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Bookmark Managers - Memorize Your Surfing Experience

Aug 17, 2007
For people who aren't just casual surfers the amount of information online presents a daunting management issue. You want to bookmarks all the pages you find useful in your online research and business, but how on earth do you keep track of them all and get that one particular link back when you need it? Effective bookmark management is one of the biggest challenges to full-time Internet users and there's still much to be done with software packages to meet all the "wish list" criteria for the "perfect solution."

There are a lot of programs out there to manage bookmarks, both shareware and retail. Compass, for instance, has been around since January 1997 and has long been considered to be a standard in the genre. But while these programs all do what they do well, none of them seems to be the all-in-one solution that hardcore web users crave.

First and foremost, bookmark managers should be browser independent. No matter which browser you open - Internet Explorer, Netscape, Opera, Firefox -- you shouldn't have to go looking for pages twice. You should be able to categorize your bookmarks and add unique names, personal keywords, and descriptive phrases. These features allow for quick searches and easy sorting into meaningful groups. A rating system, color coding, macros, and hotkeys are all fantastically useful and synchronization is vital.

We just don't live in a world where people just use only one computer anymore. Online managers like NetSync helped to solve this problem in part. With these services users can access their bookmarks from any computer, but there's always that concern about privacy. If you surf on a machine, you leave a trail and for some people, that's bothersome - not necessarily because they're going somewhere they "shouldn't" but because they just don't think their surfing habits are anyone else's business.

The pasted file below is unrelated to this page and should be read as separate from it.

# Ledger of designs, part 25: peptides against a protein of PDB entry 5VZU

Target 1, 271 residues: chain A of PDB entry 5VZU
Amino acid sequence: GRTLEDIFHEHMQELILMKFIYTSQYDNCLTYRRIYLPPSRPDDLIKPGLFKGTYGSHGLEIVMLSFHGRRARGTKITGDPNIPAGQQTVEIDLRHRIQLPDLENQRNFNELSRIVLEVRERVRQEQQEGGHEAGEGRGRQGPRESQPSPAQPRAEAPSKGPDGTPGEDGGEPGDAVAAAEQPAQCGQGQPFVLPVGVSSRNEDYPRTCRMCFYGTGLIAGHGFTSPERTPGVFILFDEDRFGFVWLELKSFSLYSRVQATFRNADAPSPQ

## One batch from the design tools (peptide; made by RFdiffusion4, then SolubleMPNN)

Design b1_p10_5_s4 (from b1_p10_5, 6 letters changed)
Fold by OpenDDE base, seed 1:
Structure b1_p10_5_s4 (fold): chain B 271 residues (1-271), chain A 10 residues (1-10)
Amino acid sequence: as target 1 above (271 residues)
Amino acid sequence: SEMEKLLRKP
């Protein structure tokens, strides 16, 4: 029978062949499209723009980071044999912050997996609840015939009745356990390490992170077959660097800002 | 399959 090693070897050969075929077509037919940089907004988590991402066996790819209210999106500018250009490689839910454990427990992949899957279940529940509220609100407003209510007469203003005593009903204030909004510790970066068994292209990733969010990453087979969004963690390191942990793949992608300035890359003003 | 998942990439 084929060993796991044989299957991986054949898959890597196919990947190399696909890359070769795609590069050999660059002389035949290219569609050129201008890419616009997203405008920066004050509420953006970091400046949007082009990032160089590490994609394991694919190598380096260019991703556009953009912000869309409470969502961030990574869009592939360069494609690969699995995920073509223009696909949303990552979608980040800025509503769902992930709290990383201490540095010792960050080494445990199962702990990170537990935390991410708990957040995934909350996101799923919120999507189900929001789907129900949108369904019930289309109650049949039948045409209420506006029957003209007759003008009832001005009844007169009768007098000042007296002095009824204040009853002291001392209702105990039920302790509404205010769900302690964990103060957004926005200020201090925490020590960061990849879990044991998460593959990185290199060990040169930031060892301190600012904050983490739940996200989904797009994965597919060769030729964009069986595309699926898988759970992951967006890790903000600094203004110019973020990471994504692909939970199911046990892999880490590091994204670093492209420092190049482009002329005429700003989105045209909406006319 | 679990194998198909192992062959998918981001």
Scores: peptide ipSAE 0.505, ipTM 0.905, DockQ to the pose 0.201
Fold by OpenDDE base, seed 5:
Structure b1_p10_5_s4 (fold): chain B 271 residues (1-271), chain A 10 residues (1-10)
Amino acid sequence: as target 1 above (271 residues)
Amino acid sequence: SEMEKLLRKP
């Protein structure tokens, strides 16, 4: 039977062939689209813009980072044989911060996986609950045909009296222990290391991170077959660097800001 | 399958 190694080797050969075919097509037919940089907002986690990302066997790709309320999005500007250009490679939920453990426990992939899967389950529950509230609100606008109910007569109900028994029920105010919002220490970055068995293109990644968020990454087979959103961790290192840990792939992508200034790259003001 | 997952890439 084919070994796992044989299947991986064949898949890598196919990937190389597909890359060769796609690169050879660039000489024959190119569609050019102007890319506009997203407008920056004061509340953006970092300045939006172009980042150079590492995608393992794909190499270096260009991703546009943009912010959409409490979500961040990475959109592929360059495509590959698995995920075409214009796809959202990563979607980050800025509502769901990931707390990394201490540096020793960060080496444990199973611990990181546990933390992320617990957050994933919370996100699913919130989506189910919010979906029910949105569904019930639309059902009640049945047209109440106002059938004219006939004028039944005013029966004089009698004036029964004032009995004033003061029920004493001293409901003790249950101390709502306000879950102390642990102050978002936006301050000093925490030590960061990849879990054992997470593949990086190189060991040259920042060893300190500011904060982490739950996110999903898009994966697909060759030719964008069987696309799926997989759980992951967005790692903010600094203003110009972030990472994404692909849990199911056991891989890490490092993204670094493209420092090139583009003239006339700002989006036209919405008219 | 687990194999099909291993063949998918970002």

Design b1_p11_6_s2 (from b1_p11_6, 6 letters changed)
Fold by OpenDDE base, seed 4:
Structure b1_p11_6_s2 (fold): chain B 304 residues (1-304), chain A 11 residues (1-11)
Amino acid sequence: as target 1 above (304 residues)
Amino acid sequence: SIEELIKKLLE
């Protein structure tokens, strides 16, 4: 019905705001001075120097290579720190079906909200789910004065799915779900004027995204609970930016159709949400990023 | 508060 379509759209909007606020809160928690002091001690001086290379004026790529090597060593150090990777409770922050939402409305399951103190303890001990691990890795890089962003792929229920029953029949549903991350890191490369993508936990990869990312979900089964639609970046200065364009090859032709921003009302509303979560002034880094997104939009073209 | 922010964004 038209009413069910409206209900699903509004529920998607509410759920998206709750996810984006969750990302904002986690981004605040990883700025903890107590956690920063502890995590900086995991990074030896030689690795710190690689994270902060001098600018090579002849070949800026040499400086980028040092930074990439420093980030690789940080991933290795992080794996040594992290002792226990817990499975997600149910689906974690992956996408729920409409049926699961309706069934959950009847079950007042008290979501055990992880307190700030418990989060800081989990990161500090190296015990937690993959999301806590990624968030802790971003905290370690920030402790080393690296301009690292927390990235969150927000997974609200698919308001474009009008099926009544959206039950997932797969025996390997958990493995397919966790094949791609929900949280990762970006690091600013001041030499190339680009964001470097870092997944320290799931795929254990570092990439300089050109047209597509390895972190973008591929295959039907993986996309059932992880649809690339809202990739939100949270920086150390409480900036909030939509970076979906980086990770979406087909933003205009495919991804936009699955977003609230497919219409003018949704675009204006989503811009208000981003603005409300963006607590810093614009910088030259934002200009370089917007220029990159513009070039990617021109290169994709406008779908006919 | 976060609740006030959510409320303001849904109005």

The new generation of flash memory "thumb drives" are offering interesting possibilities in this regard, especially since the introduction of the new U3 mini operating system. With programs like P.I. Protector Mobility suite, all your Outlook and Internet settings are copied on to the flash drive and are available to you when you plug the drive into the USB port of another machine. And many of these programs erase all evidence of your activities when you remove the drive.

Thankfully newer browsers like Firefox have moved beyond simple hierarchical folders to manage bookmarks and have extensions available for synchronization routines. Unfortunately some of these are pretty cumbersome, actually requiring the user to export bookmarks and ftp them to a remote server for access later on another machine. Given that, it's safe to say that all the pieces of bookmark management haven't quite fallen into place yet.

Some people have so many bookmarks they actually refer to them as "collections" and what's a collection without a useful catalog? We do so many complex things well with our software, why can't we come up with an all in one solution for bookmark management?
About the Author
Kevin Dark is an online marketer. For more information on the topic, please visit a bookmark manager blog.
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